Yes indeedy, those of you who subscribe to Murrmurrs have probably noticed I’ve signed on with a new subscription service called follow.it. I had no idea it would send out such an alarming spammy-looking initial email, and if it made you suspicious and you unfollowed me, well, you can always sign back up again at that <<–new box in the left margin under Pootie’s handsome mug. It’s actually a pretty spiffy outfit and gives you options of how you want your Murrmurrs dose, such as to your phone, to your email, to your mama, up your butt, or dropped by drone on your front porch. It also makes it super easy to unfollow. Horrors! And now, to really test your-all’s loyalty, I give you a new, super-bleak post with no humor in it whatsoever. I don’t want this to be a trend either, but I had to get it out of my system. Thank you all for coming. And caring.
Let me set the whole sorry scene. We’re in a major drought. It’s worse every year. Large trees were already visibly suffering. We just had our three hottest days ever recorded, and by a long shot. Four trees on my alley turned brown literally overnight. They clatter in the breeze.
This year there seemed to be a consensus that fireworks would be a very bad idea. They’ve been banned in the whole state. Some teenager burned down most of the scenic Columbia River Gorge with a firecracker a few years back. Last year the parts of the state that weren’t on fire were smothered in acrid smoke for weeks. This shit is real.
I say there seemed to be a consensus because for the days leading up to July 4th we heard maybe one or two bombs bursting in air, which is way under our traditional mayhem. People would talk about it on the street. Hope no one sets off fireworks. How stupid would they have to be?
And so we got all the way to about 8pm on Independence Day before the first one went off, and it was a doozy. Sparks flew a hundred feet high. Two more followed. You could feel the outrage igniting from inside every shaken household. And then one of our neighbors went screaming down the street like an avenging angel in the direction of the noise. That’s illegal! What the hell do you think you’re doing? Hey! And so on.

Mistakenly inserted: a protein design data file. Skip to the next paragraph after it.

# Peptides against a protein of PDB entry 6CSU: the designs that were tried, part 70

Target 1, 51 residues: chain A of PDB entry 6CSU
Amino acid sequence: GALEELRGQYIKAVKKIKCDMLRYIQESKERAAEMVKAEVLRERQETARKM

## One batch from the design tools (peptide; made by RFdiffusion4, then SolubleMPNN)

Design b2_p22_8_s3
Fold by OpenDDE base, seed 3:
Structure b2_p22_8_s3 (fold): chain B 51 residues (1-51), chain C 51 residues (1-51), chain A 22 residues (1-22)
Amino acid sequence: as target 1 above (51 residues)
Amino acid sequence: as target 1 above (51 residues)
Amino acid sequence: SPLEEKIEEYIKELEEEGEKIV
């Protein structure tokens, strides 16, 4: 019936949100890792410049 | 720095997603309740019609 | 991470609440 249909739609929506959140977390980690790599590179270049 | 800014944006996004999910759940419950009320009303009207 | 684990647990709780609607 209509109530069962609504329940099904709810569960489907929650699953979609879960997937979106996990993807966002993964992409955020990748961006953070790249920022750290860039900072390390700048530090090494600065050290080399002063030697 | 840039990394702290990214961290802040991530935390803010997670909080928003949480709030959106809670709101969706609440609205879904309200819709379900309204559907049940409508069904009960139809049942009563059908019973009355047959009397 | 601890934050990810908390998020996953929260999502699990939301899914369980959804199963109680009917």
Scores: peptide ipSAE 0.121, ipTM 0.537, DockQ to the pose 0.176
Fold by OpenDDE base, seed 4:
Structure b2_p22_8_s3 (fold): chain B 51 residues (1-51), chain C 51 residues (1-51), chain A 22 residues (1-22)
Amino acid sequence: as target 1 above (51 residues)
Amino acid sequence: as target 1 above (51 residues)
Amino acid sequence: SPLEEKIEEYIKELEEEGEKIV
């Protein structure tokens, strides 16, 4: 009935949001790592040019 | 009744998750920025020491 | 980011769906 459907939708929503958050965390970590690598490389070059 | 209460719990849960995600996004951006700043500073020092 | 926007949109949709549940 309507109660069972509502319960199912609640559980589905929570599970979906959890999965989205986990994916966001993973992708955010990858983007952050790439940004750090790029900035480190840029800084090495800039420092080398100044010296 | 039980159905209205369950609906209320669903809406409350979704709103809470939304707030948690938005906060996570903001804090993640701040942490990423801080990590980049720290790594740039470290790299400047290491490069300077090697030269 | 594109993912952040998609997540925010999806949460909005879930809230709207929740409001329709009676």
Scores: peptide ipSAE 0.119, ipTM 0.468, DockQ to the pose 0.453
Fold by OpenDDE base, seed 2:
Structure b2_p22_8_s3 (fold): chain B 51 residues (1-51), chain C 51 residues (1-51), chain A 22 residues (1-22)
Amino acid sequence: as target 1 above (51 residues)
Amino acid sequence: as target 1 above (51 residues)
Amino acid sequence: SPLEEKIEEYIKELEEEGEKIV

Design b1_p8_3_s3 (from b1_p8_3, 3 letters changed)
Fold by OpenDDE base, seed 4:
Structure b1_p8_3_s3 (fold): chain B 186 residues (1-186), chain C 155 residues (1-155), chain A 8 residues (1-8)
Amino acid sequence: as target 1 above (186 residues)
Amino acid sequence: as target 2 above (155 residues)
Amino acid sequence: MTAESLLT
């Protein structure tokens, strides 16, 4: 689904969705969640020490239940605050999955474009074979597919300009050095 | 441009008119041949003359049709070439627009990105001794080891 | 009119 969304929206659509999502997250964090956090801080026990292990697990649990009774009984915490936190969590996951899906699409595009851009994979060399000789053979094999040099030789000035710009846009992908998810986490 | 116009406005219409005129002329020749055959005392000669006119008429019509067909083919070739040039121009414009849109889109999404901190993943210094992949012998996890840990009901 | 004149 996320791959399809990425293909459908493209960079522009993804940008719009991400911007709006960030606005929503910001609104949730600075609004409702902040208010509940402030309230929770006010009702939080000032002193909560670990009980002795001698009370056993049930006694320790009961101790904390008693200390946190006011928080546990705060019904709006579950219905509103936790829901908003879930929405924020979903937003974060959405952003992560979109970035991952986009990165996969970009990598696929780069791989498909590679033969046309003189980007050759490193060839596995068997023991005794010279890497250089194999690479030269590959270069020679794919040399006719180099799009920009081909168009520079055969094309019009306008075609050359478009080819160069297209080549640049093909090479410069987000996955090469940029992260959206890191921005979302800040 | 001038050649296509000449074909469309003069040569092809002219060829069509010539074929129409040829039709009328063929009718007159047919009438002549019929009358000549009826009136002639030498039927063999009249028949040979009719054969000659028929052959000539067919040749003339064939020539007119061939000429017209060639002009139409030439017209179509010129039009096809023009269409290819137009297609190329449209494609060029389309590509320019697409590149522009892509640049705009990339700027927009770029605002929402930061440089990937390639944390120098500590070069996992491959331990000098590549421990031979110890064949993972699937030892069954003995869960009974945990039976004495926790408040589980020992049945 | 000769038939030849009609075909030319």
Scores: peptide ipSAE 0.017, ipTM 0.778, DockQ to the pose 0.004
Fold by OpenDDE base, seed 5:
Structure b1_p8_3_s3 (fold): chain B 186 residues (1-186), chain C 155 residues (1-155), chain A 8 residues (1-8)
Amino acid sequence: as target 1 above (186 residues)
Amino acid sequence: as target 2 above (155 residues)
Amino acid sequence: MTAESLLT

Only takes one such soldier and suddenly I, nobody’s vigilante, had jumped out of my chair and bolted off to offer support. Of course, I had no idea who was setting off the fireworks, but I figured a posse would be helpful. On the way I passed another neighbor, an 80-year-old gray-haired woman in a bathrobe and scuff slippers, shuffling the same direction, loaded for bear. By the time I got to the blast zone, there were about fifteen of us arriving from all directions. All of us women. All of us old.
There was my dauntless neighbor, loudly explaining about drought and fire danger and the fact that a nearby apartment building had burned to the ground from fireworks the previous night, killing two. And that the governor had banned them. She was nose to nose with another woman yelling even louder.
And that’s when things got ugly. Rather than the twenty-year-old drunken yahoos I was expecting, our miscreants were a Black family, one of very few in the vicinity. There was a lot of hollering. Mainly it was the two women nose-to-nose, but people had their backs up. The fireworks lady said they’d been shooting off fireworks for fifteen years and they weren’t about to stop now. Everyone yelled back that this is not a normal year. Someone said they’d had a death in the family and they just wanted to cheer themselves up. Someone else said maybe they could do that without burning the place down. Everyone was yelling at once. Within minutes our old-lady posse had been pegged as racist. There were ugly accusations. The avenging angel continued to insist this was not about race but about fire. Her adversary laughed in her face and said “Just look around you. Look at the demographics here.”
I walked away. What was clear was that nothing good was ever going to come from this confrontation. I knew a lot of facts about the situation, but they wouldn’t be heard here. One: yes, all the complainers were white, because that’s pretty much who lives here. That is a problem, but it’s a different problem. Two: we had converged on this family because they were the ones setting off fireworks. Three: as far as I could tell, most of us had come from two or three blocks away, and had no idea who was responsible. Four: I know the avenging angel well. She is the original Anti-Karen. She wouldn’t call the police on a Black man if he was threatening her life; she doesn’t trust the police to behave. By confronting the other woman, she was treating her exactly as she would have treated anyone else doing the same thing. Five: she shouldn’t have come at her so hard. Nobody likes to be charged and yelled at. It didn’t help. It made things worse. Six: she did it because she had just plain lost her shit. We were all crazy with worry over this. That. And all the other Things.
All the other things.
And that is why, as I lay in bed later listening to the bombs going off, from that unrepentant corner and from one street over in the other direction, for hours, with my window open in case I smelled smoke, I finally burst out sobbing. I’ve done well holding it together, but suddenly it all was so hopeless. My own personal troubles, which are not trivial. The impossibility of communication when we’re all stoking our own private fires. The drought. The three days of insane heat that, frankly, shook me up more than I could have imagined. The quickening tumble toward climate catastrophe. Extinction. The coming water wars. A world in migration. The sheer stupidity, at every level, of our kind. We’re face to face with it, now. Nose to nose.
I’m as well-rooted as anybody but sometimes I feel myself clattering in the breeze.